Danny, Stef's bunkmate, was leaning over the rail, screaming as loud as he could for him to swim to safety. The ship listed further, pulling them so they were broadside onto the wave, the next one would consume them. James appeared at the rail and looked over. There was an axe in his hand and a grim expression on his face. He looked up to the sky for a brief moment. The crew stood back from the rail, letting the captain through. Raising the axe, he brought it down hard and severed the first of the trailing rigging lines. Another gave, then another. All the while the crew watched helplessly as the broken mast was cast adrift. Silently, the last of the ropes was cut, all hope of seeing Stef again died. Molly watched as a wave engulfed her friend. He did not reappear.
Once upright again, the ship crested the wave as it was meant to, they'd no longer be dragged under the sea. A sharp order brought the crew back to this world and to their posts once more. Molly did her duty but found it mechanical. Numb would be a better word to describe it. How could James be that cold? Just cast off a life like that as though it meant nothing. Stef was a decent friend and she knew he worked as hard as he could. She could see his smiling face as she checked the knots at this side of the ship. She wasn't even sure what side she was on anymore. There was just the sting of rain, the roar of the wind and the endless motion of the ship. No one was firing. There was just the noise of the sea.
Molly didn't know when it was the storm had blown itself out. She came back to herself when the sun shone bright into her face. There was warmth, clear and bright, in its light. A huge yawn escaped her and she jumped when a hand gripped her shoulder, "You need to rest." It was John.
"Stef..." she let the name trail off. John fixed with a smile that didn't reach his eyes. Molly looked up; James was leaning over the wheel, soaked through like she was, tired and aching too no doubt. Her legs were heavy and she knew she looked awful. Still... She nodded at John and crossed the deck. Pausing a moment at the steps she swallowed her fear and climbed them. She walked over to the wheel and waited for James to notice her. When he looked up, he appeared haggard. "I'm going to sleep in the cabin," she said. He nodded before returning his attention to the ship and the sea.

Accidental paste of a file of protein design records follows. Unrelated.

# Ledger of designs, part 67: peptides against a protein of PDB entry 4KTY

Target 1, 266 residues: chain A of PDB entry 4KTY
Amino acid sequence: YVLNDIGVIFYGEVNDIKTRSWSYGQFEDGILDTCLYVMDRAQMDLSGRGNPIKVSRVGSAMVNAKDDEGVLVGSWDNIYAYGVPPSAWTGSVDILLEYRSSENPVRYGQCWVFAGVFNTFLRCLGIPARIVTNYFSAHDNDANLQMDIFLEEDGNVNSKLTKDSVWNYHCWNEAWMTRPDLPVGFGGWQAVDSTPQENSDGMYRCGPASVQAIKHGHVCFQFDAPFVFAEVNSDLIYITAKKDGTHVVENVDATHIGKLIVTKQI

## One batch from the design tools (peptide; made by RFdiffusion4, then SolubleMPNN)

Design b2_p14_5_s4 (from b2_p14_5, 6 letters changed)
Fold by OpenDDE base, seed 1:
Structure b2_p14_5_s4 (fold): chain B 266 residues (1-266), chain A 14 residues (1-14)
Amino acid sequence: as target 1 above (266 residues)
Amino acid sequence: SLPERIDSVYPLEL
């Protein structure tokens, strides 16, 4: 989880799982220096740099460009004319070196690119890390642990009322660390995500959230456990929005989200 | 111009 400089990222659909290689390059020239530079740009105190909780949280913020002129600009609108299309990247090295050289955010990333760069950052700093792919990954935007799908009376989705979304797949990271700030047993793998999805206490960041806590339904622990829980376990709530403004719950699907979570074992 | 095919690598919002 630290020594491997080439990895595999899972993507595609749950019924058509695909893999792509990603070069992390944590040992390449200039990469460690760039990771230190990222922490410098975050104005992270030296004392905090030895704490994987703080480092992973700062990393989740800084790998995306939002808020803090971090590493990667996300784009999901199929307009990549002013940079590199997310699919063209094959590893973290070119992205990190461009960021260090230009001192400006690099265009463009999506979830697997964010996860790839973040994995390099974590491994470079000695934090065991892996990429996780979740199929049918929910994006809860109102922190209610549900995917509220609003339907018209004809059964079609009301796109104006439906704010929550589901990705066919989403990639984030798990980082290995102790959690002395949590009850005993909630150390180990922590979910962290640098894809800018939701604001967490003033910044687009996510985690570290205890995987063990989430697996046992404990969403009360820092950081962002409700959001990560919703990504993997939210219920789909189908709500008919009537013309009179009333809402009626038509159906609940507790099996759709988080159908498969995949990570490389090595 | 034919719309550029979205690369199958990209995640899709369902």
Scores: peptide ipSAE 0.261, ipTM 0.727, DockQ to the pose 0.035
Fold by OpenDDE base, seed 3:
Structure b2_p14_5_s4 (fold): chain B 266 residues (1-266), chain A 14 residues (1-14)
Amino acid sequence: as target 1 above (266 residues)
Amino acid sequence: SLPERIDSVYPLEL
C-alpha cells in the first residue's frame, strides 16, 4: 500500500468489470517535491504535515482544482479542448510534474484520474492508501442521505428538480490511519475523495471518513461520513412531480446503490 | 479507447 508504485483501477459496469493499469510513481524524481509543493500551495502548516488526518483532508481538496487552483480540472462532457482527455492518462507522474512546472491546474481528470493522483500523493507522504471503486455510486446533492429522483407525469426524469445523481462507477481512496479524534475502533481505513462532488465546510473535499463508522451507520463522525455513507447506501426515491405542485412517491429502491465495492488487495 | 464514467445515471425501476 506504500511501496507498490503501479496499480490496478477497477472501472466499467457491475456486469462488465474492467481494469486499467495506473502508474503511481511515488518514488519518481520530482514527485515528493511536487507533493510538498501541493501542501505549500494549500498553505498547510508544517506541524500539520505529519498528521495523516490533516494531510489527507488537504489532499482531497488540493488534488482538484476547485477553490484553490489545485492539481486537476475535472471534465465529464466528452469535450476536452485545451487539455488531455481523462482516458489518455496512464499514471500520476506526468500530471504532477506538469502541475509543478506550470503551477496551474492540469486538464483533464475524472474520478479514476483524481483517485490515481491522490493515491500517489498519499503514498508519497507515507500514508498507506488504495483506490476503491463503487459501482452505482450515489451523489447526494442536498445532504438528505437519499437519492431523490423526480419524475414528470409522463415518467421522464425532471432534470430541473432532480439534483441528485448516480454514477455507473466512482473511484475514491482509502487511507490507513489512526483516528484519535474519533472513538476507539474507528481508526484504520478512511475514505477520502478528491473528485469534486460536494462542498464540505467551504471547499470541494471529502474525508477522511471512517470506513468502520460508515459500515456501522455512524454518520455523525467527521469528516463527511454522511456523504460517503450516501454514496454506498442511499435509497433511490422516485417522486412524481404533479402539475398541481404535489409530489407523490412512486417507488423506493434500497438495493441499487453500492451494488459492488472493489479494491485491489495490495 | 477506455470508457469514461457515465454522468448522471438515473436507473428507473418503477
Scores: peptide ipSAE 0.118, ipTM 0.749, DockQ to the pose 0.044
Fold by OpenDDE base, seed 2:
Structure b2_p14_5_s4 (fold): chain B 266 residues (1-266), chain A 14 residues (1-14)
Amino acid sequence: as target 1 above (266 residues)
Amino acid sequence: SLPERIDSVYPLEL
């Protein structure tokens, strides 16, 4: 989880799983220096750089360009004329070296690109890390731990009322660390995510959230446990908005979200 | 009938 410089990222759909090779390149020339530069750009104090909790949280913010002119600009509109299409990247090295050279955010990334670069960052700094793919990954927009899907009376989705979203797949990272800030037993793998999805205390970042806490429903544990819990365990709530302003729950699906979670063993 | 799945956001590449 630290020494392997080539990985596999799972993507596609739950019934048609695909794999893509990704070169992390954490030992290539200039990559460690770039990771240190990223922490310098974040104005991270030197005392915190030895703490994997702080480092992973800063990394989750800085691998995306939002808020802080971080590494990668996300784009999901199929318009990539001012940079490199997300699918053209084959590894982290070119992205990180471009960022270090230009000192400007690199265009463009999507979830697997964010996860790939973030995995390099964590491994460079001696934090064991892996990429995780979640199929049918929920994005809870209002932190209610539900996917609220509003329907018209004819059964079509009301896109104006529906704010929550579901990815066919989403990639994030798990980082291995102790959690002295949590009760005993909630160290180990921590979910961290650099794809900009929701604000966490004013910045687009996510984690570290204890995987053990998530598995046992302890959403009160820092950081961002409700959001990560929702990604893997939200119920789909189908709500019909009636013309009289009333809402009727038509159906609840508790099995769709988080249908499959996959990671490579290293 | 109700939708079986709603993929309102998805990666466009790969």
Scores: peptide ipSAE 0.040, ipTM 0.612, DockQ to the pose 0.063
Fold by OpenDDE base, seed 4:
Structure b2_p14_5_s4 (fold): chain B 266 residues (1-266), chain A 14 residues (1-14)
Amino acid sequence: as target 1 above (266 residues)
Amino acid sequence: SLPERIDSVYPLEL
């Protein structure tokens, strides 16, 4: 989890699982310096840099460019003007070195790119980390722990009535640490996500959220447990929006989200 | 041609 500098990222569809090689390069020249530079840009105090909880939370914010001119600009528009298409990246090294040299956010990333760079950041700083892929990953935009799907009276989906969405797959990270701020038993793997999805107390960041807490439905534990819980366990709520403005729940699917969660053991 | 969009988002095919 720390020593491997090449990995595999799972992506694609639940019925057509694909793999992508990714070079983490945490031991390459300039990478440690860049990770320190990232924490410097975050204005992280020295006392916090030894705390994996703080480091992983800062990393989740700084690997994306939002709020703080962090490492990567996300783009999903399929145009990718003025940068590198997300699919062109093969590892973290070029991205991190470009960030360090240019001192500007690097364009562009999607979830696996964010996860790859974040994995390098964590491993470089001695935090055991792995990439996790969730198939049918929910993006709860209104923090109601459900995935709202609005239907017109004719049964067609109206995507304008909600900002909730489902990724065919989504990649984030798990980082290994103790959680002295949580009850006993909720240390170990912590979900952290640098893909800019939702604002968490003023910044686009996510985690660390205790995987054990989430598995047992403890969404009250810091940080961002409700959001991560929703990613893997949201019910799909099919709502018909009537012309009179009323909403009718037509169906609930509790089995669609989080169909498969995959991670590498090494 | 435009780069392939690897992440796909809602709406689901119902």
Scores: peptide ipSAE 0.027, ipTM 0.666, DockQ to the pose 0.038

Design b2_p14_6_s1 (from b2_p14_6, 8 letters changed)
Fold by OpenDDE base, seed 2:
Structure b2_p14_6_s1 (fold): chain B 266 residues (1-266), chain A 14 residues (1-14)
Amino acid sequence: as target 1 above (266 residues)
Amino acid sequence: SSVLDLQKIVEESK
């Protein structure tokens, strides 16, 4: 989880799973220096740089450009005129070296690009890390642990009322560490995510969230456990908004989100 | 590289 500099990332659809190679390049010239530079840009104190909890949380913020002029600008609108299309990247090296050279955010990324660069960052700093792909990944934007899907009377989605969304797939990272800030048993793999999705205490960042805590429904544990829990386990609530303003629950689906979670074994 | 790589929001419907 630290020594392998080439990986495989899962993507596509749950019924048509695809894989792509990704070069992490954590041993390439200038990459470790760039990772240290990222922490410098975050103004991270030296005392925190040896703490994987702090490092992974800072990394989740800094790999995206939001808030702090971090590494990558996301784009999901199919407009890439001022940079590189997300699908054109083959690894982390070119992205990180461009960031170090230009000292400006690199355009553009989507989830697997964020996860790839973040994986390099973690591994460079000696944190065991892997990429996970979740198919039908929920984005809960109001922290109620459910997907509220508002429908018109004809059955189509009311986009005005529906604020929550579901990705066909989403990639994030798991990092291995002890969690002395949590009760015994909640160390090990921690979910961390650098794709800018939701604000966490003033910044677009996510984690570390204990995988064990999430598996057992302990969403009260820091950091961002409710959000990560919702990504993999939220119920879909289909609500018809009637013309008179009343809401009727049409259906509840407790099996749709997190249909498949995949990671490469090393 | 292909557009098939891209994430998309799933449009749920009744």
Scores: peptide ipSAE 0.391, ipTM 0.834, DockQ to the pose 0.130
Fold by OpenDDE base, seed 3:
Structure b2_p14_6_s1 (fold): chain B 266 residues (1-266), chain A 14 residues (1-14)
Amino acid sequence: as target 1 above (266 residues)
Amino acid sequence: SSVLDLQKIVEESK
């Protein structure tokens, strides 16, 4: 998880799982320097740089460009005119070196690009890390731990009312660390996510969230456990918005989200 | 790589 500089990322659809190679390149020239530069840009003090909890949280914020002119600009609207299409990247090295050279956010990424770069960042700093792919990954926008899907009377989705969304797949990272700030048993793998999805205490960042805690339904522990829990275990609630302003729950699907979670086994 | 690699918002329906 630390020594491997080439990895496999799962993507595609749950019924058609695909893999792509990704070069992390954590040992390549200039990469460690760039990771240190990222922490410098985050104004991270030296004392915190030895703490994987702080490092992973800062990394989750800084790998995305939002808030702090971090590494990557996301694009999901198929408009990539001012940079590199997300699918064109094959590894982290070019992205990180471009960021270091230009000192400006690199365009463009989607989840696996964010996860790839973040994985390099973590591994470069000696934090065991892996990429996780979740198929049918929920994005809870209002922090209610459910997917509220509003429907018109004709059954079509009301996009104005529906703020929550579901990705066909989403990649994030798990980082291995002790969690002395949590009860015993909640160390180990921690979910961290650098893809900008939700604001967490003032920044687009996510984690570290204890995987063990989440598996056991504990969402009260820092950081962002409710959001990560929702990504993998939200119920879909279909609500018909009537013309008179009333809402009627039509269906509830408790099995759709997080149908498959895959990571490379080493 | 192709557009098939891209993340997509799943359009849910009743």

Once in the cabin, she peeled off her wet clothes and left them in a heap to one side of the door. She slipped between the cool covers and as soon as her head was on the pillow her eyes drifted shut. Molly didn't sleep though. She dozed until she heard the cabin door open and then close once more. James sighed; it was a deep heavy noise. She let him remove his sodden clothing and heard him pull on dry ones. "I'm not staying." he said.
"How could you do it?" she asked.
"To Stef, how could you do it?" Water trickled down her face and she brushed it aside. Tears weren't going to help her at the moment.
"You think I wanted that?"
"We could have saved him," she said.
"I don't know, we could have done something!" her voice rose as she spoke. James came over and sat on the bed beside her. "Anything at all. You just cast him adrift!"
"Would you have risked everyone one board for one life?" he asked. He moved to touch her face but she turned her head away. The tears fled unchecked down her face.
"You wouldn't have done it if it was me on that mast," she said. He shook his head and stood up.
"I'm not even going to answer that." He said.
"You would? How? How can you-"
"Because I have to. It's one life against the fifty two living here. That's right. Fifty two lives against one. I know each by name. From the moment they step on these decks to the moment they leave. They trust my judgement, my capability in keeping them safe. If that means the life of one I love then so be it. I cannot risk everyone for the sake of a single soul. That's the truth of it." He said. "But don't you think for one moment that it doesn't hurt and that it's an easy decision to make." He slammed the door behind him on his last word. Molly flung herself down onto the pillow once more and sobbed into it. Her cries lengthened and eventually she fell into a fitful sleep.